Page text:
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Which long term conditions are included?

The LTCs included are asthma, chronic obstructive pulmonary disease (COPD), diabetes, epilepsy, heart failure and stroke. These conditions cover approximately 6.8 million diagnosed patients nationally according to Quality and Outcome Framework (QOF) prevalence estimates.

What happens if an invited individual has more than one of the relevant LTCs?

The PROMs questionnaire will invite participants to record whether they have LTCs other than the one to which the questionnaire relates. This information will be taken into account when the results are analysed.

What are the questionnaires?

Each questionnaire comprises two PROMs (patient-reported outcome measures), one that assesses generic health status and one that assesses disease-specific health status. Some additional questions on demographics are also included.

A report by the University of Oxford (2006) made initial recommendations on appropriate PROMs for use with the relevant LTCs. Further work by the University of Oxford refined the recommendations and tested suggested measures with an expert group (including clinicians and representatives from patient organisations). The reports are available here. The intellectual property (IP) contained in many of the PROMs questionnaires are owned by other organisations and the Department of Health conducted an IP review to clarify the terms for usage of the PROMs questionnaires recommended by the University of Oxford.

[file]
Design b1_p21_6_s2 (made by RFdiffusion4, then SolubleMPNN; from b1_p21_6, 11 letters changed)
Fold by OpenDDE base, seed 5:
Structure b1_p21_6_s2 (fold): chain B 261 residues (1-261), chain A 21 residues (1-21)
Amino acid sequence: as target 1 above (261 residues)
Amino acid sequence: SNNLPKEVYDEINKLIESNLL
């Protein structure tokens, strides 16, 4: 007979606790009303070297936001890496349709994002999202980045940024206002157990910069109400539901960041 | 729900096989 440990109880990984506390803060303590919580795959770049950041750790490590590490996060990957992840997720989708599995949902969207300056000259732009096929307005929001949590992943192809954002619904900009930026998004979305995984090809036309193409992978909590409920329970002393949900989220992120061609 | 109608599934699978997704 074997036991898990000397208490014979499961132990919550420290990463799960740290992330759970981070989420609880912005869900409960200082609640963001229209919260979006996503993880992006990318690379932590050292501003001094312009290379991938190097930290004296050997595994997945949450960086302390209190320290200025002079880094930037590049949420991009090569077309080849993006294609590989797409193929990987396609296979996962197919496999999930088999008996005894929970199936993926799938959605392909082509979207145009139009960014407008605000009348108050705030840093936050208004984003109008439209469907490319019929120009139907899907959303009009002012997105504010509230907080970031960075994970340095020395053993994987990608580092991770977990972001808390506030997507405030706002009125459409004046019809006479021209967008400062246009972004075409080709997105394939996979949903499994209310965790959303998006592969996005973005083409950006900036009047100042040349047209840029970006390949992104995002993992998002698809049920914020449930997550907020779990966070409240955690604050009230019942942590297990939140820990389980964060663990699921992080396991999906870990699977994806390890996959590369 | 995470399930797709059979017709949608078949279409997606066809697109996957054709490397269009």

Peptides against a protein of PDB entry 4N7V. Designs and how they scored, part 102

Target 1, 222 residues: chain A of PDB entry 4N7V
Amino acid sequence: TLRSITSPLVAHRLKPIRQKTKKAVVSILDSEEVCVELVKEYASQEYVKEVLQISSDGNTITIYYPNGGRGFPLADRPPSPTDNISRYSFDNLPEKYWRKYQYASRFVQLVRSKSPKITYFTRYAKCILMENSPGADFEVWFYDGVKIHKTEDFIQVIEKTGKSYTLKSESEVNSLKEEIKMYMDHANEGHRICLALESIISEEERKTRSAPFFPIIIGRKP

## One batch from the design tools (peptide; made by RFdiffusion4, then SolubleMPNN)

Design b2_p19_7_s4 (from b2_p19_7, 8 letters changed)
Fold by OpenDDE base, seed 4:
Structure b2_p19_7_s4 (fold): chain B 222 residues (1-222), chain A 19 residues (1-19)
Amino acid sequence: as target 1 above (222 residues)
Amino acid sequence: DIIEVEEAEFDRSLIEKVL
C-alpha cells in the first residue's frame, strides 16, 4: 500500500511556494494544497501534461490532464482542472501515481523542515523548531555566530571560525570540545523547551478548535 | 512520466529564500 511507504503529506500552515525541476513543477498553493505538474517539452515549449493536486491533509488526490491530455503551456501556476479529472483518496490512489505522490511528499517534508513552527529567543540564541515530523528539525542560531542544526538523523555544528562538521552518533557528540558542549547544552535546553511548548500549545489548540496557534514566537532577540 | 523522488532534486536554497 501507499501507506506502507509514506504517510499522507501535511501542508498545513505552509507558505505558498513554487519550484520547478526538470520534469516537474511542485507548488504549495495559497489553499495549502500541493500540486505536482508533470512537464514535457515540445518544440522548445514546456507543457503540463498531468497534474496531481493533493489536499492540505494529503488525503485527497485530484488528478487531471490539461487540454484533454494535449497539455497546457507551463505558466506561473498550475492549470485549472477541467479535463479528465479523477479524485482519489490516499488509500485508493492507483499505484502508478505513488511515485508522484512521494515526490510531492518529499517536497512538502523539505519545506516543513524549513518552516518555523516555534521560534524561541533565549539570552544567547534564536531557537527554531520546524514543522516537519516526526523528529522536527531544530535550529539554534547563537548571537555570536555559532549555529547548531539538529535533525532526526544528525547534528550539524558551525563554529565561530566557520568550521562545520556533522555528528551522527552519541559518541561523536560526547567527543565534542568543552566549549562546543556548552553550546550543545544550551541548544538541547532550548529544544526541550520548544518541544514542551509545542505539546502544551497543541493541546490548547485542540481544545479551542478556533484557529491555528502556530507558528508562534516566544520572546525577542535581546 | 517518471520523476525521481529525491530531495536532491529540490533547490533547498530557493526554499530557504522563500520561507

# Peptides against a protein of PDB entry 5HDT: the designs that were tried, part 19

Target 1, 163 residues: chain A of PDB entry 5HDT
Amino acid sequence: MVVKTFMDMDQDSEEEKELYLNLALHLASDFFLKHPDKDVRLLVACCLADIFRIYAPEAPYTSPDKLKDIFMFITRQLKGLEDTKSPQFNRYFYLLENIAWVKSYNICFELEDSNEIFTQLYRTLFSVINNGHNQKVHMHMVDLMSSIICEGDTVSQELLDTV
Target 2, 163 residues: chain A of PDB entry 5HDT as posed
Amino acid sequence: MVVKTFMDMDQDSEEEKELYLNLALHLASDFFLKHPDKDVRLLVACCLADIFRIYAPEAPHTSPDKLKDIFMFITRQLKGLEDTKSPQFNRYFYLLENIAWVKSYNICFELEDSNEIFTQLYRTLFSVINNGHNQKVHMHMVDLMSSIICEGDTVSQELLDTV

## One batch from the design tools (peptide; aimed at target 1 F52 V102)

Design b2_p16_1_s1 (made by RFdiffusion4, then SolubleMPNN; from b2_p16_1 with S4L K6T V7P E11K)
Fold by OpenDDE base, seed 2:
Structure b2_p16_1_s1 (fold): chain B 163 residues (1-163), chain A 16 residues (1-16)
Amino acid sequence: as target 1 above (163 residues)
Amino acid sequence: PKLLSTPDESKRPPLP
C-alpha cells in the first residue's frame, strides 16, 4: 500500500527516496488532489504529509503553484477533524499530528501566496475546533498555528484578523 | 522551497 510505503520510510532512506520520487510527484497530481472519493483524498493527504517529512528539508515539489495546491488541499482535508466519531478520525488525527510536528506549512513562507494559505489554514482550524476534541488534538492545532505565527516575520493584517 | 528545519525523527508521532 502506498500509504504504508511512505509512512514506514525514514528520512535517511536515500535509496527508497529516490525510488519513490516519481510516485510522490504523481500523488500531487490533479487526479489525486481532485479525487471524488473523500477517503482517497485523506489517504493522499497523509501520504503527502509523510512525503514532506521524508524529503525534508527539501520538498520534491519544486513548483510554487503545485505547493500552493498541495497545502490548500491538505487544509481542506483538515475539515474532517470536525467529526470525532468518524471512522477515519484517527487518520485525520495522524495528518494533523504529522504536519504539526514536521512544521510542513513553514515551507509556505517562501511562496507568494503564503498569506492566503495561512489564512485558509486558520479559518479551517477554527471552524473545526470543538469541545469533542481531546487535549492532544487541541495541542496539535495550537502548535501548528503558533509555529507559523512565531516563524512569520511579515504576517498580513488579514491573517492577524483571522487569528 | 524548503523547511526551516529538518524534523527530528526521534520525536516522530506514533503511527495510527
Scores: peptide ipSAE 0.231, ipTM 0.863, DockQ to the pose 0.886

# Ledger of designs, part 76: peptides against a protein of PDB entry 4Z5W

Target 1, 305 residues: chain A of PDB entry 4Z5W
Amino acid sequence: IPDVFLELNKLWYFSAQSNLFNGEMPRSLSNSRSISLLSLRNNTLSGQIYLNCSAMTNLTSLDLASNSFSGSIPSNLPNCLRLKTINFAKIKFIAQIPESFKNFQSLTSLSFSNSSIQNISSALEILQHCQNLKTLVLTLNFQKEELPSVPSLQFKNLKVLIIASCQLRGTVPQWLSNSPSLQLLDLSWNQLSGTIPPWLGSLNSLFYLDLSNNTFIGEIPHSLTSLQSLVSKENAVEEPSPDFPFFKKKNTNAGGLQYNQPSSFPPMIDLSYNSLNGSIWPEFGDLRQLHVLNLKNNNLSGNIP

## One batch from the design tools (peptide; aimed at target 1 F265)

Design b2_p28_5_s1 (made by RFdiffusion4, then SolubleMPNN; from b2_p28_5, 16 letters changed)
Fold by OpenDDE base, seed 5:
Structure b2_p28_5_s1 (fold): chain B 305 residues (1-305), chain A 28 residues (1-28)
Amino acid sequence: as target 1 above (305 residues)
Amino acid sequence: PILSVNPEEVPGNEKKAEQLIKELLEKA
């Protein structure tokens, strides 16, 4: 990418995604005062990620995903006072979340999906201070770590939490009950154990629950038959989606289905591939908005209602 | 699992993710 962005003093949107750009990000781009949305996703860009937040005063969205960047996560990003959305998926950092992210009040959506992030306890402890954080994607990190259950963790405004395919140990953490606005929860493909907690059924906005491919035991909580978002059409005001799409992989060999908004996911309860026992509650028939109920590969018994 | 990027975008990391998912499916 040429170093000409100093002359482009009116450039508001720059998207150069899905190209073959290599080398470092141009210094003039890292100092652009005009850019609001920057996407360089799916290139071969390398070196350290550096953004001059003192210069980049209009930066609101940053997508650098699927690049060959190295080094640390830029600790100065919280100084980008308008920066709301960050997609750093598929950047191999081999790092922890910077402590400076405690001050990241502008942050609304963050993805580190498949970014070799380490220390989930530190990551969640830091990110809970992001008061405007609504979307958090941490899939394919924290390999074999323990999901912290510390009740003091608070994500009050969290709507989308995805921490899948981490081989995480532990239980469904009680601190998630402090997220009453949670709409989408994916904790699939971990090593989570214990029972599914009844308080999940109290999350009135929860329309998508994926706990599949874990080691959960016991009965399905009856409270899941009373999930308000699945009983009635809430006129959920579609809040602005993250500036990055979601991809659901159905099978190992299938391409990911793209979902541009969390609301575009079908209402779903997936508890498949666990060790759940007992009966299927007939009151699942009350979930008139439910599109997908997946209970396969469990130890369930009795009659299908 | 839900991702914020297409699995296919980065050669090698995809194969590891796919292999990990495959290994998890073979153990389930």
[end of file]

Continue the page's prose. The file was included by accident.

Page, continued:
The EUROQoL or EQ-5D is the generic PROM and is used for all of the six LTCs. The disease-specific PROMs are the mini Asthma Quality of life Questionnaire (miniAQLQ), the Clinical COPD questionnaire (CCQ), the Quality of Life in Epilepsy (QOLIE-31) questionnaire, the Diabetes Health Profile, the Minnesota Living with Heart Failure Questionnaire (MLHFQ) and the Stroke Impact Scale version 3 (SIS).

The questionnaires

The questionnaires are in pdf format. The pdf reader Adobe Acrobat can be downloaded from:





Heart Failure 


Will individuals selected to participate have to do so?

No, participation in the pilot is entirely voluntary. One of the main objectives of the pilot is to establish the response rates under the proposed administration methodology. Knowing what percentage of invited individuals choose to complete the PROMs questionnaires will help the research team to understand the relative costs and benefits of collecting PROMs data in in this way.

What will happen with the results of the pilot?

The results of the pilot, together with some estimation of costs, will inform Department of Health decisions about whether PROMs are an effective way of involving the public and measuring outcomes of the NHS on a national scale in individuals with one of these conditions. If successful in terms of feasibility, acceptability and cost, this pilot will suggest that PROMs can be more generally rolled out to engage the public in the assessment of quality of health care services for long-term conditions.